void: part 2

Reads: 218  | Likes: 0  | Shelves: 0  | Comments: 0

More Details
Status: Finished  |  Genre: Literary Fiction  |  House: Booksie Classic
A continuation of a thing I wrote a very long time ago. It won't make sense, but that's ok.

Submitted: May 11, 2016

A A A | A A A

Submitted: May 11, 2016

A A A

A A A


Crossing her legs and taking another sip of water from a small plastic cup, she glanced somewhat nervously about the waiting room. This, she thought, is a moment where intervention from God would be helpful. She saw the new mothers with their babies in portable cradles, the old mothers accompanying soon-to-be new mothers, and the lost mothers who didn’t have anyone with them except their grief. She saw them all, and she did not want to be one of them. Not yet at least.

 

“Terrinda?”

 

She scratched the back of her head while looking at an abstract painting for maybe the fifth time. She didn’t hear the nurse calling her name.

“Terrinda Fitzgerald?”  

“Oh,”

She got up and walked towards the nurse who met her gaze with a smile. “Right this way, Ms. Fitzgerald.”

 

~

 

Her health practitioner was a surly Indian man who always exuded a mood of calmness, and this was the first time she was grateful for such a quality.


“Good afternoon, Ms. Fitzgerald. How have you been?” he asked while writing things on a paper on a clipboard.

“Fine, doc, thanks.” she almost murmured out

“Thaaat’s good. Have you been eating well?”

“Yes”

“Have you gotten your menstrual cycle yet?”

“No”

“Oh right, that’s why you’re here … Are you sexually active?”

“No”

“Okay, so you must be why I asked you to schedule an appointment today. It’s because we have gotten your lab results back, and what we found is something that should be talked about in person.”  

She pursed her lips and waited for him to continue. Clearing his throat, he did.

“Before I go into detail, I should ask: is there any history of birth defect in your family? Like someone born with a mental or physical handicap?”

“Umm.. no, as far as I know.”

“Well,” he cleared his throat again. “Then this may come as a surprise to you.”

He grabbed an envelope that was sitting on an adjacent counter and pulled out a copy of an x-ray, which he set it against what looked like a metal box with lightbulbs inside of it. Flipping the lights on, he looked at the x-ray in the same way a scientist might look at a species of animal they’ve never seen before: a mixture of fear, wonder, and confusion.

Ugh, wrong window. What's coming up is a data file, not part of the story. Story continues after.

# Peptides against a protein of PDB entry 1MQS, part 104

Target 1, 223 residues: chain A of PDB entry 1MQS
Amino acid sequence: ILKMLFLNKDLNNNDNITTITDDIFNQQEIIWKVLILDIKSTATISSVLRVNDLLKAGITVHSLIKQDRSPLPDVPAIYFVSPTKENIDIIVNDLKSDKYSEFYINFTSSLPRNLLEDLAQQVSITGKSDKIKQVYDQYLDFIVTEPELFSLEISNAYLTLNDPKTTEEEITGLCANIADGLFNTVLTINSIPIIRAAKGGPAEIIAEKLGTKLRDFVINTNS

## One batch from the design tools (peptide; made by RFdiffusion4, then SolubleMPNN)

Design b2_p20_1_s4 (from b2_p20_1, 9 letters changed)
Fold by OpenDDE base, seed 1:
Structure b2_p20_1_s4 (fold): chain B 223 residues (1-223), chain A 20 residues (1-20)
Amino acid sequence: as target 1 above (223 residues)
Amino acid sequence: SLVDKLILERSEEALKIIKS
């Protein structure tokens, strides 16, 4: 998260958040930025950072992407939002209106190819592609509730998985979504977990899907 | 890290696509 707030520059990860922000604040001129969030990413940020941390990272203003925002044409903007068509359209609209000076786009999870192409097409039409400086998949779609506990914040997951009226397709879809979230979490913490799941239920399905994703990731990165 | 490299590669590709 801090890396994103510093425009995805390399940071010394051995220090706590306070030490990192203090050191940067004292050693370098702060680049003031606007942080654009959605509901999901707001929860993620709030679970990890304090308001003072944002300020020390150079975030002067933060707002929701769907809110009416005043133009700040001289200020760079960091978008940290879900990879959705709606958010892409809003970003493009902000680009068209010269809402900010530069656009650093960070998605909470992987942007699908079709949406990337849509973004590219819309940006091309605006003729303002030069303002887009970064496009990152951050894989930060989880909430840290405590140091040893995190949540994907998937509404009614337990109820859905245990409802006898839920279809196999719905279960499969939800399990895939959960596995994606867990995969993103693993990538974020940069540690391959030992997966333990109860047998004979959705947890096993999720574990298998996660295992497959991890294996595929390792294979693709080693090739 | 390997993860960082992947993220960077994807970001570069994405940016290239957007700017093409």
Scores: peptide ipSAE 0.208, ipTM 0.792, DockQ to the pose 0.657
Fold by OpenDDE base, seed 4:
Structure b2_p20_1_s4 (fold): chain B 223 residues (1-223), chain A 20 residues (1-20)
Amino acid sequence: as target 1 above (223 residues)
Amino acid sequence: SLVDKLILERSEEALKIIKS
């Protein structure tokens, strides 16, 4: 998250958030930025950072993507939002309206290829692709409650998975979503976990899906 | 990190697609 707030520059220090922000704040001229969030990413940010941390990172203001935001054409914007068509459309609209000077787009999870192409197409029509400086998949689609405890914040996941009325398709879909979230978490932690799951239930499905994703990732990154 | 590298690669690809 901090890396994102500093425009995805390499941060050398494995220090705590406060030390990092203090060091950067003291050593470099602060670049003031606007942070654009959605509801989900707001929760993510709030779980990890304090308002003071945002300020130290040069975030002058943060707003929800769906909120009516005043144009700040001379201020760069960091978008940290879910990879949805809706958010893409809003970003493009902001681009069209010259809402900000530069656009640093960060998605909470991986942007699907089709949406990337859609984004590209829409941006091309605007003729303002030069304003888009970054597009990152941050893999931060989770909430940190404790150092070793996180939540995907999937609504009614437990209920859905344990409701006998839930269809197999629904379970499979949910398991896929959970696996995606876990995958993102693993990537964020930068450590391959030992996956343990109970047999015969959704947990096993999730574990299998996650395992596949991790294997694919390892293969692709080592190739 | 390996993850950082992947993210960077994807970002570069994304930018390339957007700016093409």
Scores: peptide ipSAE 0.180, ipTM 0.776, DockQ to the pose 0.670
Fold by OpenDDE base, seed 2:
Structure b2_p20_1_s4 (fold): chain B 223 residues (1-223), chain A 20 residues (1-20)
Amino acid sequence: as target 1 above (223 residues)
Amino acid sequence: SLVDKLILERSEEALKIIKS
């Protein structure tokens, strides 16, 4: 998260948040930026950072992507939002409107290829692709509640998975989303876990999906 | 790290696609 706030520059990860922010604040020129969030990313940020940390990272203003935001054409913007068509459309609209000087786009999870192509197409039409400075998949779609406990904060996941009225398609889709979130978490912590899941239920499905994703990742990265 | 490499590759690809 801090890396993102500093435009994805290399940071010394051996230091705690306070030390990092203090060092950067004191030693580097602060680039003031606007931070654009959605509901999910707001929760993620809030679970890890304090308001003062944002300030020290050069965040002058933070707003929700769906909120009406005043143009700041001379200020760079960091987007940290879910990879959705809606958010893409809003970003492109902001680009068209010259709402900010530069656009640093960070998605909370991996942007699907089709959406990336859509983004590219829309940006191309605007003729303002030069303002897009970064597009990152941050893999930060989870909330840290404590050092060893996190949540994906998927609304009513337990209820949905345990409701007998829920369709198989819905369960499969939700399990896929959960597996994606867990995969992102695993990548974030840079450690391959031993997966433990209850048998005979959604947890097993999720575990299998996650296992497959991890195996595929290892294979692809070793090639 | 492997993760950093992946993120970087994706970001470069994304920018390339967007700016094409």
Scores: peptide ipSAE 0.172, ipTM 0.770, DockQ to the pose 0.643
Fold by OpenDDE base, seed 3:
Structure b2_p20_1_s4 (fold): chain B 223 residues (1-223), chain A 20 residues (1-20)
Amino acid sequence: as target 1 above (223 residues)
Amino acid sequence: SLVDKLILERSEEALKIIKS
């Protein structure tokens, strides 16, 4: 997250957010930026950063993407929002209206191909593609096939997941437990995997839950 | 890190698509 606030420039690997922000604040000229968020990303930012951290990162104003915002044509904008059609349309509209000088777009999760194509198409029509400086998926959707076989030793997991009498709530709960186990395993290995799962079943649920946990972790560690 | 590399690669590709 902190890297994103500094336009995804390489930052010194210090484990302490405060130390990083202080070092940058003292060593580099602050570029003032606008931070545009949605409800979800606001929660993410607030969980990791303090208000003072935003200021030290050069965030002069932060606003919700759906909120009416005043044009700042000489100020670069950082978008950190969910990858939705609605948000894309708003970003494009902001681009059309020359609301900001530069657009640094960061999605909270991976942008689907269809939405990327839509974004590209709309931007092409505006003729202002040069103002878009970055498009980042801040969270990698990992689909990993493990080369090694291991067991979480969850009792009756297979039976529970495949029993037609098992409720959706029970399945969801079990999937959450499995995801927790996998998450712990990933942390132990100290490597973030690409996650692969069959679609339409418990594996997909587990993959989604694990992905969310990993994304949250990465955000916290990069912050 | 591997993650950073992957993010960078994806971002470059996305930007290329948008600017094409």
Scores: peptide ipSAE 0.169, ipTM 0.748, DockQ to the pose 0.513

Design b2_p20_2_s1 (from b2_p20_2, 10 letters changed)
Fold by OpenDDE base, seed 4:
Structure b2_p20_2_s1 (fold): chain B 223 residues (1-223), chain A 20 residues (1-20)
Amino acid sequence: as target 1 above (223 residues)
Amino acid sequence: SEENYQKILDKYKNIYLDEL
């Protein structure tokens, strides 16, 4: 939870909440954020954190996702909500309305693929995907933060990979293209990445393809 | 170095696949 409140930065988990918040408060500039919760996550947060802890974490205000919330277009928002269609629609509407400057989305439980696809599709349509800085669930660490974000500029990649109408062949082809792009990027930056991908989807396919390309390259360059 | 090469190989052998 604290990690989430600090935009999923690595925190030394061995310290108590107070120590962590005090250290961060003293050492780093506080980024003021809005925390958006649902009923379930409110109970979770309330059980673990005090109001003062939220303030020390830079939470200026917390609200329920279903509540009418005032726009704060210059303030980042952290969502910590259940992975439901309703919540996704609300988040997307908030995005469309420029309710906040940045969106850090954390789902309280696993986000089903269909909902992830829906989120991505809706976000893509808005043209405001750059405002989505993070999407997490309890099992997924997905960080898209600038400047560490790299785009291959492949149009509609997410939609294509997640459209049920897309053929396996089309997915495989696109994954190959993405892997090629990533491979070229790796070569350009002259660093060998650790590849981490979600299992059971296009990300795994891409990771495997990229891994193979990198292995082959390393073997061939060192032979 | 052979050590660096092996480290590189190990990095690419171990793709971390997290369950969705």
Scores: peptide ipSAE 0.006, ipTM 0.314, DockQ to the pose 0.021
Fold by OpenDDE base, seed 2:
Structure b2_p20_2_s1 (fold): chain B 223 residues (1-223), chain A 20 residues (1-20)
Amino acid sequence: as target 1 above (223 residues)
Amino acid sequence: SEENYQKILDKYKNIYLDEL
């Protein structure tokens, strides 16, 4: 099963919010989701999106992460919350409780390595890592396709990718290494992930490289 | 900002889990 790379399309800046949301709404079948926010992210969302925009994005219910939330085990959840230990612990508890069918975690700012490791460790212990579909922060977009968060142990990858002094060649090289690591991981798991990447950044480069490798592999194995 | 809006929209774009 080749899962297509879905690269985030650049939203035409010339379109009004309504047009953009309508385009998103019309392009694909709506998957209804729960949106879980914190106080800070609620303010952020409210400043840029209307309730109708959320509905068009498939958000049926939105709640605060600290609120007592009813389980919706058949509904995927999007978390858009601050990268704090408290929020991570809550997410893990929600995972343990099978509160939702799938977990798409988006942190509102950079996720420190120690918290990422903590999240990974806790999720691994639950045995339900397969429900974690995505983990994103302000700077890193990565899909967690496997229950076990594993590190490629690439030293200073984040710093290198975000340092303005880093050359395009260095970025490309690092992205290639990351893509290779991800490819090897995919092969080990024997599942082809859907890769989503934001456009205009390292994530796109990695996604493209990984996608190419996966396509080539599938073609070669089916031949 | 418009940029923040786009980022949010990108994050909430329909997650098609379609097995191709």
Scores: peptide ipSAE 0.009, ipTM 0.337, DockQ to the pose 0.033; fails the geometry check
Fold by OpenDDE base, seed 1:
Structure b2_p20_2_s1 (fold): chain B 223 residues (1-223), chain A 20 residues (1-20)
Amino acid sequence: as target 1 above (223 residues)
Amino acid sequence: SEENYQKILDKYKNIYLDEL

“Ugh!” it was only a millisecond after she saw the picture that a stabbing pain came from the area that got the x-ray. Terrinda used both arms to clutch her lower abdomen and grimaced from the pain.

“Ms. Fitzgerald?! Are you alright?! Ms. Fit-”

The room darkened as she fell to the floor.

 

~
 

Eighteen hours and several doses of narcotics, our poor sap exited the automatic doors of the emergency room and walked to the bus stop, since she couldn’t operate heavy machinery at the moment. Gripping the handle of her purse strap, the brunette unsuccessfully fought back tears. The tarot card. The full moon. That strange man who didn’t seem like good idea but was so unusually charming. She never should have taken the long walk home at such a late hour, but the sky was just something she wanted to savor.

Before she knew it, the bus doors were open and a bus driver gave her a confused look filled with pity. He, however, said nothing, and so did she as she swiped her card inside and shuffled towards a seat with tears still falling down her face.

This is it. she thought There’s no surviving this time. I survived dad leaving, I survived that car crash, I even survived after Ken was gone. This, this is the catalyst of the penance that I have to go through. I don’t know what will happen, but I know that there is no way out.

 

~

 

*Ding dong*

She forgot her keys in the hospital like the moron that she is. She rang the doorbell impatiently

*Ding-ding-ding dong.*

 

“Coming!” a voice inside yelled. The door opened.

“Oh, hi baby.” a dark, middle aged woman with a thick Filipino accent answered the door. “Bakit mukhang umiiyak ka kanina?”
“Wala po.” she forced down the pathetic tears that threatened to resurface. “Allergies lang siguro.”

“Ahhh, ok … kumain ka ba?” the woman wasn’t her mother, but the mother of her best friend who allowed her to stay there for an astounding $250 a month.

“Hindi pa po.” she walked in the door and set her purse on a rack.

“Sige, kain na tayo. Kathy! Andito na si Terrinda! Kain na!” she hollered to the upstairs.

When no answer came, the woman remembered that her daughter was taking a shower and told Terrinda to just start eating without her. The two sat at the circle shaped table in the kitchen with bowls of sinigang and rice in front of them.

“Teka muna, unan magdasal tayo.”

The woman clasped her hands and bowed her head, closing her eyes. Terrinda simply looked at the food in front of her, too ashamed to talk to God.

“Lord, thank you for this food. Please let it give us the energy to serve and glori-”

Terrinda started sobbing mid prayer and interrupted the woman, who quickly got out of her seat to try and comfort her. Obvious alarm was on her face.


After five minutes of her breakdown, it was with a sniffling nose and shaking hands that she finally got around to answering the woman’s repeated question of what was wrong. She pulled out the envelope containing the photocopy of her lab results.

 

The woman opened it, looked at the photo then screamed.

 

It clearly wasn’t doctored. It was an x-ray of a uterus, and everything was normal except for a small conundrum that couldn’t have been more than two inches long.

 

It was a black hole.

And it was still moving.

 


© Copyright 2019 A. B. Schuler. All rights reserved.

Add Your Comments:

More Literary Fiction Short Stories